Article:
How to Give Feedback in the Classroom

In the context of education, HOPE can be used to engage with learners through one-on-one interactions, evaluation, assignment guidance, and elaboration, as well as anywhere that educators convey and reinforce high expectations. All of these interactions function as opportunities for building relationships with learners to provide support through instructive feedback.

In the context of being a student, especially an online student, HOPE can be applied when requesting additional feedback from instructors or classmates. As a student, you are going to be more successful if you take an active role in your learning by acquiring the quality and depth of feedback that you need to improve your performance and learn the most you can during courses and programs.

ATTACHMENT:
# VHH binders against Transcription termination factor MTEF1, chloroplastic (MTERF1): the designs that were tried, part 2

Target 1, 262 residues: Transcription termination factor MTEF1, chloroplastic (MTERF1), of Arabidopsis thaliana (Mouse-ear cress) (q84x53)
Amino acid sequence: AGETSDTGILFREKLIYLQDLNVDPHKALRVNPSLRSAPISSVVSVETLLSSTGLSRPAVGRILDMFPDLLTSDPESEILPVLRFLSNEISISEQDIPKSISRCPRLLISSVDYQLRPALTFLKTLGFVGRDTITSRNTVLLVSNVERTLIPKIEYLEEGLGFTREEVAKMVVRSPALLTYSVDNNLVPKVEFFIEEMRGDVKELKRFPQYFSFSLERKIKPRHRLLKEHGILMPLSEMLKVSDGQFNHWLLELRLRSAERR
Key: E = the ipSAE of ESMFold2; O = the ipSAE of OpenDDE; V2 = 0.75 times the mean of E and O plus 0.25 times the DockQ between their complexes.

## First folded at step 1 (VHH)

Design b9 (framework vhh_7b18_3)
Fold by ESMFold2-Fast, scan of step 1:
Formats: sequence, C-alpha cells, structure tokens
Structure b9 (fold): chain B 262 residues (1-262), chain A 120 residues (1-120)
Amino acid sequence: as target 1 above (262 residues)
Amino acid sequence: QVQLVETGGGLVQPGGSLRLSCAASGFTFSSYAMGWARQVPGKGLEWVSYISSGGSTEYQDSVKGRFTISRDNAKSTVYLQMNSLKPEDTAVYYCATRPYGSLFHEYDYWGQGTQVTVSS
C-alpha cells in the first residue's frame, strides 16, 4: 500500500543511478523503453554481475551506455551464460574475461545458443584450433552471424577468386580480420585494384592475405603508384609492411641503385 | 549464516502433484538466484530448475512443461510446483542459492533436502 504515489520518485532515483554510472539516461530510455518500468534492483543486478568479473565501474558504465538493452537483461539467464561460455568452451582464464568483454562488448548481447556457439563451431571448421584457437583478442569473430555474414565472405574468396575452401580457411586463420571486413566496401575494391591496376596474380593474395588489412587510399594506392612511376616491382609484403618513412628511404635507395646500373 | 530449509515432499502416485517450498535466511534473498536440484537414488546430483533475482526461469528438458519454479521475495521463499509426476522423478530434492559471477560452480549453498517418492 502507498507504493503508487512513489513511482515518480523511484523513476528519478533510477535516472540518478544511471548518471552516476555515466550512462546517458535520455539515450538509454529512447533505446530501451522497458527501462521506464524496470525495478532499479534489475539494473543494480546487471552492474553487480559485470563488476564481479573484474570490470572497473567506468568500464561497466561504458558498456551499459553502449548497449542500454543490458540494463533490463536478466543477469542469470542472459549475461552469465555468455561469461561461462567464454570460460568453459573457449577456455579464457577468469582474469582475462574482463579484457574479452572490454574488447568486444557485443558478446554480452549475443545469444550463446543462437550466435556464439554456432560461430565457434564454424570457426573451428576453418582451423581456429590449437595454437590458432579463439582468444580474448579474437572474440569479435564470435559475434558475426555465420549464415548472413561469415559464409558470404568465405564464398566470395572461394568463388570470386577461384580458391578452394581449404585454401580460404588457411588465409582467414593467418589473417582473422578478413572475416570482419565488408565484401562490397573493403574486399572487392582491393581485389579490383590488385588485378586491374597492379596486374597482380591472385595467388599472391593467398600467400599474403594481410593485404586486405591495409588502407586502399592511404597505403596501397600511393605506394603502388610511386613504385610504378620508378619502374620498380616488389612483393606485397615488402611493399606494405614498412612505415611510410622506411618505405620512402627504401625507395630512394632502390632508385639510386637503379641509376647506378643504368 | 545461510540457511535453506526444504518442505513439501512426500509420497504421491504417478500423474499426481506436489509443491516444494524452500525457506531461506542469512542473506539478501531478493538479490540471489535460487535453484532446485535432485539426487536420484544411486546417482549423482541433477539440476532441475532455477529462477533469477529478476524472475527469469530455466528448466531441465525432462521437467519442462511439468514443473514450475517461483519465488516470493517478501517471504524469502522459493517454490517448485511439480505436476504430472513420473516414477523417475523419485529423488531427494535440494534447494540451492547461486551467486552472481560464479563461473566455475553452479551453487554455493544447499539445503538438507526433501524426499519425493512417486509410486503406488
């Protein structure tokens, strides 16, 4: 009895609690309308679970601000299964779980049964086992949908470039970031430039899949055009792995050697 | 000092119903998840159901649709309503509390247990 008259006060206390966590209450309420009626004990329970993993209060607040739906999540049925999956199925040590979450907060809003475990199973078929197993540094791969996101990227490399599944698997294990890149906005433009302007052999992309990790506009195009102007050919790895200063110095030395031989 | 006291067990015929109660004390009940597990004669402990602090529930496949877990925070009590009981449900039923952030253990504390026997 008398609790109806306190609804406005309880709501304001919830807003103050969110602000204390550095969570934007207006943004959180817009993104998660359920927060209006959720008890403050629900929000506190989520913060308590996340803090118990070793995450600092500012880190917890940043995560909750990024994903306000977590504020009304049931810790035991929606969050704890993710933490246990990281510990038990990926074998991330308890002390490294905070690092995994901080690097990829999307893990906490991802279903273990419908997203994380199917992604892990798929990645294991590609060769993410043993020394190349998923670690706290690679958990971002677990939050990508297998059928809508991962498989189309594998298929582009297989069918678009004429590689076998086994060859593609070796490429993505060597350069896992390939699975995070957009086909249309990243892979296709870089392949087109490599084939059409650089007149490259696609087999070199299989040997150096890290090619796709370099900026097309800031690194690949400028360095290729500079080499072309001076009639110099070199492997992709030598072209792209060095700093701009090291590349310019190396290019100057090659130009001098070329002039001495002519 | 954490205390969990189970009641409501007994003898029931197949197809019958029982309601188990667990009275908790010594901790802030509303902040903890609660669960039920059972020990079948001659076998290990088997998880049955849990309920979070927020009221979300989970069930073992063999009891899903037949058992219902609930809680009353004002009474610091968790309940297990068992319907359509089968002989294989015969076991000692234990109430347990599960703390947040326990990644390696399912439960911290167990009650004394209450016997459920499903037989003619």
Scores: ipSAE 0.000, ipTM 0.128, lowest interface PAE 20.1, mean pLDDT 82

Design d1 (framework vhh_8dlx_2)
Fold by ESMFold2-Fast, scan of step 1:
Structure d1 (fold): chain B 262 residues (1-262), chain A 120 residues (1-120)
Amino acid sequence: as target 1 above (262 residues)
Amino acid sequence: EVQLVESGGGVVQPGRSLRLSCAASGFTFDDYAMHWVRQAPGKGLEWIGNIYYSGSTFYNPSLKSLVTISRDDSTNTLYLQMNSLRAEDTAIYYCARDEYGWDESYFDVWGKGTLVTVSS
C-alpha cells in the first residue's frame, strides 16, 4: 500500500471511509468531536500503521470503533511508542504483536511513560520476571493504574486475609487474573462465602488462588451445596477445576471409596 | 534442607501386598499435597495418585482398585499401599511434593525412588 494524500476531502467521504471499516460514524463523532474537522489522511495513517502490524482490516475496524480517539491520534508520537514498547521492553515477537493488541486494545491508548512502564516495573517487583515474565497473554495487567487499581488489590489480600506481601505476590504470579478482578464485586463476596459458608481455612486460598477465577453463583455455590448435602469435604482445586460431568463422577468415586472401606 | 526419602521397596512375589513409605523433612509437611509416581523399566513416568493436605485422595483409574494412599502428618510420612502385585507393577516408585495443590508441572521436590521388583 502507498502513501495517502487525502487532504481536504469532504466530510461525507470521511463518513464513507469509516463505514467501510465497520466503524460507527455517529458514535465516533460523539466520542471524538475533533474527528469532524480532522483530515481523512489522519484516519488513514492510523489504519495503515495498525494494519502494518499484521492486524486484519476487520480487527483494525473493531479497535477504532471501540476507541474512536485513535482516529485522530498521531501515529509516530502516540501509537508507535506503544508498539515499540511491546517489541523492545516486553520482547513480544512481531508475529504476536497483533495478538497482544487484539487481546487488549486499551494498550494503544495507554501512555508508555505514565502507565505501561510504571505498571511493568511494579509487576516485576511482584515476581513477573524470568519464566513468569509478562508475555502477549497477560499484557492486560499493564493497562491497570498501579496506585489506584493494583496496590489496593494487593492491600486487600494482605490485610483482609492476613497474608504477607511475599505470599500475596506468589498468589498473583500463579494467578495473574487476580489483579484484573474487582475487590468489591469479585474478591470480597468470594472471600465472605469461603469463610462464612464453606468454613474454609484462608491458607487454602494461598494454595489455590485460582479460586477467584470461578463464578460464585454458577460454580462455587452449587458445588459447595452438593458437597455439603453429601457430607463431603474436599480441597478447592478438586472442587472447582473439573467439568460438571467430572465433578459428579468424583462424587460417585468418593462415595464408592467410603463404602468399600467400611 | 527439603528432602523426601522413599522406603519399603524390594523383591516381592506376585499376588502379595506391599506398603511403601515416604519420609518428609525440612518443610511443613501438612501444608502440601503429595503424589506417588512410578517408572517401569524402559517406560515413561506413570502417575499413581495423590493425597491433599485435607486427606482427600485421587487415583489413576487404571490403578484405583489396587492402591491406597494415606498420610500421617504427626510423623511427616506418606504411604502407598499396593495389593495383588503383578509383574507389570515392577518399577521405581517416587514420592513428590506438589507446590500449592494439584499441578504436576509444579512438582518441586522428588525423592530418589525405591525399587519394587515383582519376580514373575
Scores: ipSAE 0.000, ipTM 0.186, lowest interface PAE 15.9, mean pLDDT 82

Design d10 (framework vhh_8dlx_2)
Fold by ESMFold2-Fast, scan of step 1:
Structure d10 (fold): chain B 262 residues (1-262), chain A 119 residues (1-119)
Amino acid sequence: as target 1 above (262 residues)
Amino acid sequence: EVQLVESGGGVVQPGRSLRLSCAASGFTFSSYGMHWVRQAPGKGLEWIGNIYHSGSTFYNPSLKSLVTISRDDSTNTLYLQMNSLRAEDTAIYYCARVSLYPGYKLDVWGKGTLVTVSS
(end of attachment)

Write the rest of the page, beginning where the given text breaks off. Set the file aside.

Sometimes receiving that feedback involves requesting additional feedback from instructors or classmates during a peer review activity. You can request feedback that adheres to the components of HOPE to create a more meaningful dialogue with your instructors and classmates about your performance, including areas of strength and areas where there are opportunities for enhancement.

How to Give Feedback at Work

HOPE works as a framework for feedback in any area of life where feedback is given. HOPE can be applied to ensure maximum impact, which is determined by how well the feedback both informs recipients about an observed performance and transforms their behavior or thinking about that performance in the future.